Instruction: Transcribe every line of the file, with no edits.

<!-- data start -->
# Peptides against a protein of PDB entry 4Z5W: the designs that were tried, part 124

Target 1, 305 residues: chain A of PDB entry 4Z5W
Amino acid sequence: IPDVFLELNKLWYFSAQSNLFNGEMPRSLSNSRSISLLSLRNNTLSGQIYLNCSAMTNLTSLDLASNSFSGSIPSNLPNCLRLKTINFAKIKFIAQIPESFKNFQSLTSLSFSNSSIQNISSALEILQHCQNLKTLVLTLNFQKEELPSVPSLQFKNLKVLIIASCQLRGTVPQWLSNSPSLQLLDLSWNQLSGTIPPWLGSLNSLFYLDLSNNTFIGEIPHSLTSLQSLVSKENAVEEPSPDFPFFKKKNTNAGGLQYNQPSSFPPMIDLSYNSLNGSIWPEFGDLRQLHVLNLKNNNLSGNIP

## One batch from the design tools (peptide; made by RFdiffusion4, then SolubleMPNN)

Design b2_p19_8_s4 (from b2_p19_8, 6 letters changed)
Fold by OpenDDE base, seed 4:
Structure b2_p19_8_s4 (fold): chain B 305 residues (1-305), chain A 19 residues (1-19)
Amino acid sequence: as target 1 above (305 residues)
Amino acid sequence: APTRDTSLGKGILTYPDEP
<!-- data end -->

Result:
# Peptides against a protein of PDB entry 4Z5W: the designs that were tried, part 124

Target 1, 305 residues: chain A of PDB entry 4Z5W
Amino acid sequence: IPDVFLELNKLWYFSAQSNLFNGEMPRSLSNSRSISLLSLRNNTLSGQIYLNCSAMTNLTSLDLASNSFSGSIPSNLPNCLRLKTINFAKIKFIAQIPESFKNFQSLTSLSFSNSSIQNISSALEILQHCQNLKTLVLTLNFQKEELPSVPSLQFKNLKVLIIASCQLRGTVPQWLSNSPSLQLLDLSWNQLSGTIPPWLGSLNSLFYLDLSNNTFIGEIPHSLTSLQSLVSKENAVEEPSPDFPFFKKKNTNAGGLQYNQPSSFPPMIDLSYNSLNGSIWPEFGDLRQLHVLNLKNNNLSGNIP

## One batch from the design tools (peptide; made by RFdiffusion4, then SolubleMPNN)

Design b2_p19_8_s4 (from b2_p19_8, 6 letters changed)
Fold by OpenDDE base, seed 4:
Structure b2_p19_8_s4 (fold): chain B 305 residues (1-305), chain A 19 residues (1-19)
Amino acid sequence: as target 1 above (305 residues)
Amino acid sequence: APTRDTSLGKGILTYPDEP